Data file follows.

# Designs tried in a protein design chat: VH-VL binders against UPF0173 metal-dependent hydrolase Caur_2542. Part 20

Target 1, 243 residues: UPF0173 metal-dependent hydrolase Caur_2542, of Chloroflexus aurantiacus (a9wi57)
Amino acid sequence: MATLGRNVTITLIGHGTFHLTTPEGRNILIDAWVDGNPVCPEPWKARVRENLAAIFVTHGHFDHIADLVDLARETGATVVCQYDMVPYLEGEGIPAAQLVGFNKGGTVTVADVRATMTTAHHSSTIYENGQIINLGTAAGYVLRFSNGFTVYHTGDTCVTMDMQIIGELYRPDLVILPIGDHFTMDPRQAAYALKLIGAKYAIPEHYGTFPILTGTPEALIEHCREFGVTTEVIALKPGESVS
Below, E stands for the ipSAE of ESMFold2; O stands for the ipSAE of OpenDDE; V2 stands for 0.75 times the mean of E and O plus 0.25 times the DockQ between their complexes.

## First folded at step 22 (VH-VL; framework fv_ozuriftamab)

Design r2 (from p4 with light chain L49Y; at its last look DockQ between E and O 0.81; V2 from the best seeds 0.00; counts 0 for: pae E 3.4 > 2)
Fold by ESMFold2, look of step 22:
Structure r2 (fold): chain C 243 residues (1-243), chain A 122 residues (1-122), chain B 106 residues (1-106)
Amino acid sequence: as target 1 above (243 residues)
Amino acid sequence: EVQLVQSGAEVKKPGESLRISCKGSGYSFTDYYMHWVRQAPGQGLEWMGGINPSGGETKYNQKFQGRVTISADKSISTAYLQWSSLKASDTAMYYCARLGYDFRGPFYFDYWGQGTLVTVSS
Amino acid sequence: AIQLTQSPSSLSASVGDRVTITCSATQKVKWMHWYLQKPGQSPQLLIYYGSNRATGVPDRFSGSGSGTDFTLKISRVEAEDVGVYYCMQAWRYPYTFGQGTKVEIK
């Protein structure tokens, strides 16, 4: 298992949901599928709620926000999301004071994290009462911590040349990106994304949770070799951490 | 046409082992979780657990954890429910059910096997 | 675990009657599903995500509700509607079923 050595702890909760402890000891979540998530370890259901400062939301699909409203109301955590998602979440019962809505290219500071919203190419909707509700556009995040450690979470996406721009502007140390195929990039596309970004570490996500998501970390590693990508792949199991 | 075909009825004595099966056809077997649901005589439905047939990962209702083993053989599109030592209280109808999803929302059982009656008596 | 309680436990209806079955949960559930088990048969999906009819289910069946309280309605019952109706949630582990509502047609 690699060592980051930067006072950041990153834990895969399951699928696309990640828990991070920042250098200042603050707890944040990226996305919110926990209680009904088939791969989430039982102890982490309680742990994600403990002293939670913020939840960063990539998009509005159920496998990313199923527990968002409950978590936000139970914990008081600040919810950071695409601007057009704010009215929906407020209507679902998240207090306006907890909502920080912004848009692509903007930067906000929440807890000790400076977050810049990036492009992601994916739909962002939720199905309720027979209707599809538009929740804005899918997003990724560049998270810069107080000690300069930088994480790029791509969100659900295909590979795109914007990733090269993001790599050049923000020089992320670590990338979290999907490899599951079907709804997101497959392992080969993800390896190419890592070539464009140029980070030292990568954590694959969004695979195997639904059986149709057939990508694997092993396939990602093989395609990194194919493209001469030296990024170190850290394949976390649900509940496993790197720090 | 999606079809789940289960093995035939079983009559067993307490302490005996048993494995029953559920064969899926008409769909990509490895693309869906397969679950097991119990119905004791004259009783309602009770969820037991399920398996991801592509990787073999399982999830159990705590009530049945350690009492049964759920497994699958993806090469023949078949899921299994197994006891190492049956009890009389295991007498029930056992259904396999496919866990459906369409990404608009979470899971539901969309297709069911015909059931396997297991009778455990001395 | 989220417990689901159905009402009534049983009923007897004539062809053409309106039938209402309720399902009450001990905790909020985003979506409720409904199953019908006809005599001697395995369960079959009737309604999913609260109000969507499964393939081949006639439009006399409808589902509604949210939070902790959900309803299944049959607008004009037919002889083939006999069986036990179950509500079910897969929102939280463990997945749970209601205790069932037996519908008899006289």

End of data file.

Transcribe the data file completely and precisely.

# Designs tried in a protein design chat: VH-VL binders against UPF0173 metal-dependent hydrolase Caur_2542. Part 20

Target 1, 243 residues: UPF0173 metal-dependent hydrolase Caur_2542, of Chloroflexus aurantiacus (a9wi57)
Amino acid sequence: MATLGRNVTITLIGHGTFHLTTPEGRNILIDAWVDGNPVCPEPWKARVRENLAAIFVTHGHFDHIADLVDLARETGATVVCQYDMVPYLEGEGIPAAQLVGFNKGGTVTVADVRATMTTAHHSSTIYENGQIINLGTAAGYVLRFSNGFTVYHTGDTCVTMDMQIIGELYRPDLVILPIGDHFTMDPRQAAYALKLIGAKYAIPEHYGTFPILTGTPEALIEHCREFGVTTEVIALKPGESVS
Below, E stands for the ipSAE of ESMFold2; O stands for the ipSAE of OpenDDE; V2 stands for 0.75 times the mean of E and O plus 0.25 times the DockQ between their complexes.

## First folded at step 22 (VH-VL; framework fv_ozuriftamab)

Design r2 (from p4 with light chain L49Y; at its last look DockQ between E and O 0.81; V2 from the best seeds 0.00; counts 0 for: pae E 3.4 > 2)
Fold by ESMFold2, look of step 22:
Structure r2 (fold): chain C 243 residues (1-243), chain A 122 residues (1-122), chain B 106 residues (1-106)
Amino acid sequence: as target 1 above (243 residues)
Amino acid sequence: EVQLVQSGAEVKKPGESLRISCKGSGYSFTDYYMHWVRQAPGQGLEWMGGINPSGGETKYNQKFQGRVTISADKSISTAYLQWSSLKASDTAMYYCARLGYDFRGPFYFDYWGQGTLVTVSS
Amino acid sequence: AIQLTQSPSSLSASVGDRVTITCSATQKVKWMHWYLQKPGQSPQLLIYYGSNRATGVPDRFSGSGSGTDFTLKISRVEAEDVGVYYCMQAWRYPYTFGQGTKVEIK
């Protein structure tokens, strides 16, 4: 298992949901599928709620926000999301004071994290009462911590040349990106994304949770070799951490 | 046409082992979780657990954890429910059910096997 | 675990009657599903995500509700509607079923 050595702890909760402890000891979540998530370890259901400062939301699909409203109301955590998602979440019962809505290219500071919203190419909707509700556009995040450690979470996406721009502007140390195929990039596309970004570490996500998501970390590693990508792949199991 | 075909009825004595099966056809077997649901005589439905047939990962209702083993053989599109030592209280109808999803929302059982009656008596 | 309680436990209806079955949960559930088990048969999906009819289910069946309280309605019952109706949630582990509502047609 690699060592980051930067006072950041990153834990895969399951699928696309990640828990991070920042250098200042603050707890944040990226996305919110926990209680009904088939791969989430039982102890982490309680742990994600403990002293939670913020939840960063990539998009509005159920496998990313199923527990968002409950978590936000139970914990008081600040919810950071695409601007057009704010009215929906407020209507679902998240207090306006907890909502920080912004848009692509903007930067906000929440807890000790400076977050810049990036492009992601994916739909962002939720199905309720027979209707599809538009929740804005899918997003990724560049998270810069107080000690300069930088994480790029791509969100659900295909590979795109914007990733090269993001790599050049923000020089992320670590990338979290999907490899599951079907709804997101497959392992080969993800390896190419890592070539464009140029980070030292990568954590694959969004695979195997639904059986149709057939990508694997092993396939990602093989395609990194194919493209001469030296990024170190850290394949976390649900509940496993790197720090 | 999606079809789940289960093995035939079983009559067993307490302490005996048993494995029953559920064969899926008409769909990509490895693309869906397969679950097991119990119905004791004259009783309602009770969820037991399920398996991801592509990787073999399982999830159990705590009530049945350690009492049964759920497994699958993806090469023949078949899921299994197994006891190492049956009890009389295991007498029930056992259904396999496919866990459906369409990404608009979470899971539901969309297709069911015909059931396997297991009778455990001395 | 989220417990689901159905009402009534049983009923007897004539062809053409309106039938209402309720399902009450001990905790909020985003979506409720409904199953019908006809005599001697395995369960079959009737309604999913609260109000969507499964393939081949006639439009006399409808589902509604949210939070902790959900309803299944049959607008004009037919002889083939006999069986036990179950509500079910897969929102939280463990997945749970209601205790069932037996519908008899006289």